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A Bout of Gout

If you’ve ever had a painful gout flare, you can still experience it again, even if years have passed since your last bout with gout. It rather suddenly can return from simply eating the wrong foods.

Gout is the result of uric acid crystallizing in your joints. It typically occurs in the big toe joint, but other joints can be affected. Risk factors for excess uric acid building up in your blood include:

●Alcoholic beverages

●High fat and high purine foods such as organ meats and shrimp


●Some medications may contribute to acid build-up

Sometimes people with gout notice an itchy, burning or tingling in the area several hours prior to the outbreak. Others have no signs at all until they are woken up in the middle of the night with an extremely painful big toe joint. The pain can be so unbearable that the weight of your sheet can cause the pain to become worse.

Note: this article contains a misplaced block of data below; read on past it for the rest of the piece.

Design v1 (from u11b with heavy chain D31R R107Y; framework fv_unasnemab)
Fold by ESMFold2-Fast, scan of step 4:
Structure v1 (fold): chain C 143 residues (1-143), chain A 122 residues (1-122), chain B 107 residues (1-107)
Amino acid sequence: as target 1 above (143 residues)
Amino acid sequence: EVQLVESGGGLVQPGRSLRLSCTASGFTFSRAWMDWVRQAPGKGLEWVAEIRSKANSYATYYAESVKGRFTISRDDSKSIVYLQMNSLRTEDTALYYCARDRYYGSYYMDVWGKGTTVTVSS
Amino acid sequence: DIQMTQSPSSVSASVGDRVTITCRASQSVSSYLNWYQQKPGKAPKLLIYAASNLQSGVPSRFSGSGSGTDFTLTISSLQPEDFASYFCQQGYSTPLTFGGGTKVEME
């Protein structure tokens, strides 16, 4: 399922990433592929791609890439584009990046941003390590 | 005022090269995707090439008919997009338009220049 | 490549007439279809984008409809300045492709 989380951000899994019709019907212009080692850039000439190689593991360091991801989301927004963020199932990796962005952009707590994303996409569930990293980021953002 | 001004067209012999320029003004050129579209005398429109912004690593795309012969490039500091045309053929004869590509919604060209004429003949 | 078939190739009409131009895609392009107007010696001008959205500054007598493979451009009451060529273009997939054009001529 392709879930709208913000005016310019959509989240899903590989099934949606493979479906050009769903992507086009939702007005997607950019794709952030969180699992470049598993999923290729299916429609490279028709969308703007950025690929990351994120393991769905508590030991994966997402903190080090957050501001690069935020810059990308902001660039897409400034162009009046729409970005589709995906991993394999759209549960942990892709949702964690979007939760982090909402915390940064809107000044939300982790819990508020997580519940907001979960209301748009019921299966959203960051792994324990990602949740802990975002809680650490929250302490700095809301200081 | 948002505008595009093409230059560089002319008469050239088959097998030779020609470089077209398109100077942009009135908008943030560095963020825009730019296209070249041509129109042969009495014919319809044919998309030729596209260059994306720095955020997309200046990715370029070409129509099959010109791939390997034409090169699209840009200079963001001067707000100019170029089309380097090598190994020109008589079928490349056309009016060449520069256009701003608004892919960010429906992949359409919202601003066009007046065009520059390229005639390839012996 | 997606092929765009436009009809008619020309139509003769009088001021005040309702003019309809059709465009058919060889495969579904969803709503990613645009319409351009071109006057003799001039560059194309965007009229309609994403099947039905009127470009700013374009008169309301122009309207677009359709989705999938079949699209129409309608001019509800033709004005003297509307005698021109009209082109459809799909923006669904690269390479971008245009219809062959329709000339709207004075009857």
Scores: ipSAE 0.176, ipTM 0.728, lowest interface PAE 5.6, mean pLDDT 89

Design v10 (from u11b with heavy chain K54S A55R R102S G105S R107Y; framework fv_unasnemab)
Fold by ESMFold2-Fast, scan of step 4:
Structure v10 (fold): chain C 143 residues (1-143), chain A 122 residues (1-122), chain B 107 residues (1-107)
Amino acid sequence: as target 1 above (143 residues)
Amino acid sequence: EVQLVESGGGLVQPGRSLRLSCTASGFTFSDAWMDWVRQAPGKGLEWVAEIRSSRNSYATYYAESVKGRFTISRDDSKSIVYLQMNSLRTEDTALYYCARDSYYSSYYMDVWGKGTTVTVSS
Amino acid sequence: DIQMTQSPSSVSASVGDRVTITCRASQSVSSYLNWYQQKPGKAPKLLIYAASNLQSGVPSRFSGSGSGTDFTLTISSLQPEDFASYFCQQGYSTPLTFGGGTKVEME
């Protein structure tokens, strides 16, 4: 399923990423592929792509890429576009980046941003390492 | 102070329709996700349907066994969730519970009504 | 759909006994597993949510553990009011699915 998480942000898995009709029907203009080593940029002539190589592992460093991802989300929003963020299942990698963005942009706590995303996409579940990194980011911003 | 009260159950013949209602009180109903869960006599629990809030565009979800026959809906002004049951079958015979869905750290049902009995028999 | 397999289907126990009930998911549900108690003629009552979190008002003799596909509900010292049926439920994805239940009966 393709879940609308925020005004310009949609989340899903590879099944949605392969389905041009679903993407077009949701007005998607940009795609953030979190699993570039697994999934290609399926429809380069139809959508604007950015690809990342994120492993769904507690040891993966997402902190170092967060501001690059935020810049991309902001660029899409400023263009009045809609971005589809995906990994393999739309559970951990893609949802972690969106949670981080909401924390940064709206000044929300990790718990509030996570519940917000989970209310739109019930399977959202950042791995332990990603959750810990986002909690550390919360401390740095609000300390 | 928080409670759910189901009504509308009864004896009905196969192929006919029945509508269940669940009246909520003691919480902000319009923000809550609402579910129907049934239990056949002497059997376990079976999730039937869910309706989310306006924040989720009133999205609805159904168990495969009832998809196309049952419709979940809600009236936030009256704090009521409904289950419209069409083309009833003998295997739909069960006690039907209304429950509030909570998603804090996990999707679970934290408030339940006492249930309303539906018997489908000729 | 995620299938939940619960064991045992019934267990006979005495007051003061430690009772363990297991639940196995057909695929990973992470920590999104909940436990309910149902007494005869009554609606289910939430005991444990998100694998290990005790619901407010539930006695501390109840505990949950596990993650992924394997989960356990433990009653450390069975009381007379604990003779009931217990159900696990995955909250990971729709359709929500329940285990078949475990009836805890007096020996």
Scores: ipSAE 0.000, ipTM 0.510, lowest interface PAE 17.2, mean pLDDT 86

What to Do During a Gout Flare

There are things you can do reduce the length of a gout flare, and to manage the pain. These include:

Remove footwear. Your shoes and socks will just add to the pain, so best to take them off for a while.

Rest. Limit your activity, and try not to walk around during a flare-up. Lie down and elevate the joint on a pillow.

Ice. Cold compresses applied for 20 minutes, several times a day, will help reduce inflammation and pain.

Don’t consume alcohol. Drinking alcohol (especially beer) during an attack will just make it worse and last longer.

Avoid foods that contain purine. These include fatty foods, seafood like shrimp, and organ meats.

Ibuprofen or other OTC medicine may be taken to reduce pain and inflammation.

Wait. A gout flare typically will subside within a few days.

If you are experiencing painful symptoms of gout that won’t go away, or that occur frequently, it is important to see your doctor for advice on how to get them under control.

The podiatrists at Foot Health Podiatry, PLLC, in New York City, NY, are experts in providing the best care for any problems you may be experiencing with your feet and ankles. Sorelis Jimenez, DPM, John W. Fletcher, DPM, and Kamilla Danilova, DPM and the rest of the staff at Foot Health Podiatry, PLLC, are happy to help with any questions or concerns you may have. Check out our Ask The Doctor page for answers to frequently asked questions, and never hesitate to give us a call to talk or make an appointment at 212-845-9991.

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